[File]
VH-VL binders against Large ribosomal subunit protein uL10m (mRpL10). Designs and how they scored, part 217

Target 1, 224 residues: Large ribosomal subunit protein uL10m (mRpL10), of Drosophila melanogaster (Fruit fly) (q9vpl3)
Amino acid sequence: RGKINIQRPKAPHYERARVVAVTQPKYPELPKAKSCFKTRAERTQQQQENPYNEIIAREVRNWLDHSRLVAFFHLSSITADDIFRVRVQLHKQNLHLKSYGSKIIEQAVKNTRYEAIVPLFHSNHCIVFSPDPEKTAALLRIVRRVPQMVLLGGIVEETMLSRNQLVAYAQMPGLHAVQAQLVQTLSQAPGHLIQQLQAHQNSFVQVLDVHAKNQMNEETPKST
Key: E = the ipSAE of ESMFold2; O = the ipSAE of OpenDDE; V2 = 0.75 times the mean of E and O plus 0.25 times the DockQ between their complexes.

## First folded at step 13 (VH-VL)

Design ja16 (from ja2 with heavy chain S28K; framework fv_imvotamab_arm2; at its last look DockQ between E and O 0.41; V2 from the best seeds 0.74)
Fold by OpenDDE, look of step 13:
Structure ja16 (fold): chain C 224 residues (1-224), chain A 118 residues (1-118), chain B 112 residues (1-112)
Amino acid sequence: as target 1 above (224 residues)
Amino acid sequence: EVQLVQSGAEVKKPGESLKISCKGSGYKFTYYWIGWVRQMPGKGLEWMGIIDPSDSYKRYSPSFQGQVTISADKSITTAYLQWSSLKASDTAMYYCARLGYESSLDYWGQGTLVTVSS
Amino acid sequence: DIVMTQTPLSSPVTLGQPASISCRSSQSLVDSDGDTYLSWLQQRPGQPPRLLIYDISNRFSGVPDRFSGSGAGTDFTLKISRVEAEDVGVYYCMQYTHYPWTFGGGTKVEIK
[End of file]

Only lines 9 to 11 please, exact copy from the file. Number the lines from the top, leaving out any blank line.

Amino acid sequence: as target 1 above (224 residues)
Amino acid sequence: EVQLVQSGAEVKKPGESLKISCKGSGYKFTYYWIGWVRQMPGKGLEWMGIIDPSDSYKRYSPSFQGQVTISADKSITTAYLQWSSLKASDTAMYYCARLGYESSLDYWGQGTLVTVSS
Amino acid sequence: DIVMTQTPLSSPVTLGQPASISCRSSQSLVDSDGDTYLSWLQQRPGQPPRLLIYDISNRFSGVPDRFSGSGAGTDFTLKISRVEAEDVGVYYCMQYTHYPWTFGGGTKVEIK